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Old 24th February 2012, 12:59 PM   #1
Boofers is offline Boofers  Canada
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Default Aleph-X Waveforms and Questions

I am trying to join the Aleph-X builders club. I have successfully constructed one block.
I have 4 output IRFP044 FETs, 24Vrails and 2A bias.
Click the image to open in full size.

Here is the differential output signal with no load (just the 34 ohms to ground per output.)
I have intentionally driven it to clipping. As you can see I have about 96V peak to peak.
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Here is the same scenario with scope probes referenced to ground.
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Now here is the differntial output signal into a 7ohm load, only about 46Vpk-pk.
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Into 7ohm load with scope probes referenced to ground.
Click the image to open in full size.

Do these waveforms look normal?

I would obviously like to have more output voltage into a load, is there something wrong with my circuit?
Would increasing my number of output FETs from 4 to 8 give me more output voltage?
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Old 24th February 2012, 01:31 PM   #2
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Your circuit appears fine. You just need more bias current. With 50% AC current gain assumed, you'll need at least 3.5 A bias current for full voltage swing into 7 ohms.

Jeremy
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Old 24th February 2012, 01:33 PM   #3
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The solution: double the bias, double the FETs and double the heatsink.

Jeremy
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Old 24th February 2012, 04:04 PM   #4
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Aaaw man, I was hoping it was something more complicated. Thanks, will do.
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Old 24th February 2012, 04:28 PM   #5
Eric is offline Eric  United States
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Waveforms look OK, but something doesn't seem right to me with your numbers. 24V rails with 2A bias (total) yields less than 20w into an 8ohm load. Unless you mean 2A bias PER SIDE, or 4A total, then you should see about 60w into an 8ohm load and close to 30w into a 4ohm load. At this level, each FET is burning near 50w which is a bit high - 20-30w per fet is the typical target range.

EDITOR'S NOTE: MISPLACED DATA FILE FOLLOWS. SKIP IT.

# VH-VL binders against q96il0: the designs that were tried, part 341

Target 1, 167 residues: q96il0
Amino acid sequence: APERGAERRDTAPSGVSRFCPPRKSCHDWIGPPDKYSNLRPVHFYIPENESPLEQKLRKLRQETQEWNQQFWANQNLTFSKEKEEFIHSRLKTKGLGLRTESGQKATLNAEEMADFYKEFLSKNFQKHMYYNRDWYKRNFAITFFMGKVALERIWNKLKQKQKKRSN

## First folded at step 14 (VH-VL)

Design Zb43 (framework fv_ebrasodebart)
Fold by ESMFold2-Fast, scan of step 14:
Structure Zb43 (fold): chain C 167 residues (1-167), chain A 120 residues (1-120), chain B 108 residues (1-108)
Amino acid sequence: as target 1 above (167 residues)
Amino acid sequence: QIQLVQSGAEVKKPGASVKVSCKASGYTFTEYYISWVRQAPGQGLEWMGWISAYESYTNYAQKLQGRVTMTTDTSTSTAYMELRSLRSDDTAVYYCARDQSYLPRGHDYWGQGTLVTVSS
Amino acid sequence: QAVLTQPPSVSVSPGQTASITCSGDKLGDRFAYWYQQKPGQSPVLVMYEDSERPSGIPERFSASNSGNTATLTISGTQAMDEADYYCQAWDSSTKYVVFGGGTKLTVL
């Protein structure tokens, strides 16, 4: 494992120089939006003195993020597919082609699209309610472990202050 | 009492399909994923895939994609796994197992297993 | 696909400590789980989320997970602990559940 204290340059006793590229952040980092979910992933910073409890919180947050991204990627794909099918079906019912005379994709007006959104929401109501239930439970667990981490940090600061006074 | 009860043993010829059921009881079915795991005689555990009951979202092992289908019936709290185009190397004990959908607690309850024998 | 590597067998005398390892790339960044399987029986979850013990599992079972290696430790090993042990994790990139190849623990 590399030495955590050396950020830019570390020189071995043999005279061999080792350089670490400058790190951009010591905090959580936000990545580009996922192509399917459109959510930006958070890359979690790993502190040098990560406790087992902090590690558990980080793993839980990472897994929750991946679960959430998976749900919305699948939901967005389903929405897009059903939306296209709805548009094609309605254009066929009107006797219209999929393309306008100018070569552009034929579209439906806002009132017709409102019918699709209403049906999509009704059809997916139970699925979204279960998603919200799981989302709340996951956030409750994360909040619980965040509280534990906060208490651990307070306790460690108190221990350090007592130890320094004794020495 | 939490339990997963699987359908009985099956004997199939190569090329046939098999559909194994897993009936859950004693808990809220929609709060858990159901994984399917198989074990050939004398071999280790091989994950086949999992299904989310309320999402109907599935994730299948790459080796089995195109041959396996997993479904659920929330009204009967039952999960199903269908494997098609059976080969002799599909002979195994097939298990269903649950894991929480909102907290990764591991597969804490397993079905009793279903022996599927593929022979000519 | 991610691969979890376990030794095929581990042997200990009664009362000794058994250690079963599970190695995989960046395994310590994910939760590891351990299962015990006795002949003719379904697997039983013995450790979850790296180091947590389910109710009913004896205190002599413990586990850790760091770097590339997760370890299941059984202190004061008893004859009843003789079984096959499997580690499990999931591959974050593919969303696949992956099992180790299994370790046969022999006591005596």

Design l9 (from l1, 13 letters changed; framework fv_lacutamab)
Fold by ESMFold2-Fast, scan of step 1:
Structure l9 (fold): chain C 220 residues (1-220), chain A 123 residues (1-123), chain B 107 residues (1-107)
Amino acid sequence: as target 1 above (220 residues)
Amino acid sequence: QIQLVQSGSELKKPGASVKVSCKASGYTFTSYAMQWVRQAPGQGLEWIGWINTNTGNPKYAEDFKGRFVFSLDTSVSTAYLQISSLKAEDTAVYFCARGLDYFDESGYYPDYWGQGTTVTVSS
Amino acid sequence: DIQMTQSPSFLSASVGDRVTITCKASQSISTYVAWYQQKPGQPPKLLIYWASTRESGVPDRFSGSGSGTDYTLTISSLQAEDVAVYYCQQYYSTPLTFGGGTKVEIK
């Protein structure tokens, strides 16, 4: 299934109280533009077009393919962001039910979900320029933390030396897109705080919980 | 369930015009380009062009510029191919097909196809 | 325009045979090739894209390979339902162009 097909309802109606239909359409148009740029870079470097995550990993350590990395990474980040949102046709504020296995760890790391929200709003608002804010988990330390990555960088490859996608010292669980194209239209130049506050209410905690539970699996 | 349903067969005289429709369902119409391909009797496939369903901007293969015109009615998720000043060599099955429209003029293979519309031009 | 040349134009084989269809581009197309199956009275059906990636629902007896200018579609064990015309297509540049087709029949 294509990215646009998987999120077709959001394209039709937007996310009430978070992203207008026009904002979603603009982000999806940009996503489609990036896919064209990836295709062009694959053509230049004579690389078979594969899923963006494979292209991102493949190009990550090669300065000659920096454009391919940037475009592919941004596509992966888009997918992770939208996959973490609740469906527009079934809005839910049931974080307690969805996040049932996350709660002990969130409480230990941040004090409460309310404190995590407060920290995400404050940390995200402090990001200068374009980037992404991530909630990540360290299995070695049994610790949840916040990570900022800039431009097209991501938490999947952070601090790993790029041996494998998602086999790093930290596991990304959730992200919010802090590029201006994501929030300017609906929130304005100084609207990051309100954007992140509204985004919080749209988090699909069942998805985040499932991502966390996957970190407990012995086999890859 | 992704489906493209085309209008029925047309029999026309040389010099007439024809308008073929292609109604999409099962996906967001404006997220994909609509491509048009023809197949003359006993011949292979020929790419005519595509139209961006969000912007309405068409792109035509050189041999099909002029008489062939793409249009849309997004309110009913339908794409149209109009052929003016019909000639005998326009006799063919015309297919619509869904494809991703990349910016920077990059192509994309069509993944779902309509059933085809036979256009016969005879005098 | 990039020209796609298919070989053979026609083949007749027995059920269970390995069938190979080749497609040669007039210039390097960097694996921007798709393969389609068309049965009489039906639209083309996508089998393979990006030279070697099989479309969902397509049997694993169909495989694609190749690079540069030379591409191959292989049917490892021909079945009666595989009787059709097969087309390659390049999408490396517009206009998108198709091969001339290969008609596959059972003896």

Provided neither is a "starvation situation" your mix of rail voltage & bias current typically follow the pattern of:
-More output power into an 8 ohm load = higher rail voltage
-More output power into a 4 ohm (or lower) load = higher bias current

Bias current and rail voltage interact to large extent in the Aleph-X amps.

What is your output wattage goal and are you looking to drive 4ohm or 8ohm speakers?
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Old 24th February 2012, 04:47 PM   #6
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Oops, my miscommunication. I do mean 2A per side for 4A total. I'm also at about 58% AC current gain.
I am only getting 35W into my 7ohm load... 7*(16Vrms)^2.

My power supply is adequate, so I'm not worried about that. Each rail has a 400VA xfmr and 0.16F capacitance.

Yeah I know i'm running my FETs a lot hotter than recommended. Its one of the things I am "experimenting" with in this project.

I'll likely end up using 8ohm speakers.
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Old 24th February 2012, 04:48 PM   #7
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Oh and BTW Eric thanks for your fantastic Aleph-X webpage.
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Old 24th February 2012, 05:19 PM   #8
Eric is offline Eric  United States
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Glad you found my web page helpful - that's half the reason I created it. The other half is it was my own running set of notes over the years it took for me to get my own amps built and running.

I think something is incorrect in your calculations/measurement. Your 3rd scope trace indicates you are swinging 46vp-p into a 7ohm load with 24v rails - this sounds too high of an output voltage given your rail voltage, unless you are well into distortion/clipping already.

Are you sure you have connected your probes properly? Have a look at the output measurement section of my web page.

P-P v swing = RMS voltage swing * sqrt(2)
Output wattage = (p2p^2 ) / Load * 2

You should be seeing more than 35w out of your current set up - my guess is something closer to 60-70...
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Old 24th February 2012, 06:45 PM   #9
Eric is offline Eric  United States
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Hmmm... I posted too quickly. Your math seems to check out. This makes me think something is not right with your measurement technique. Grey's original design had 15v rails, 4.5A bias, and produced about 38w into both 8ohms and 4ohms.

Given that your rails are much higher and bias is only slightly lower (not to mention higher AC current gain), you should be seeing way more than 35w... Measurement technique is the easiest part to check before you go tearing into the your build.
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Old 24th February 2012, 11:35 PM   #10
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Thanks for the replies. The signal is indeed clipping in all 4 of my pictures.

Yes, it does seem that my scope is measuring a bit high.

After some reading, I found the formula I used for power is wrong. The formula I used was
P = [(Vrms)^2]/R

The formula you mentioned Eric is the correct one.
P = [(Vpp)^2]/2R

With this proper formula, my amp is putting out more like
P = [(40Vpp)^2]/[(7ohm)(2)] = 110W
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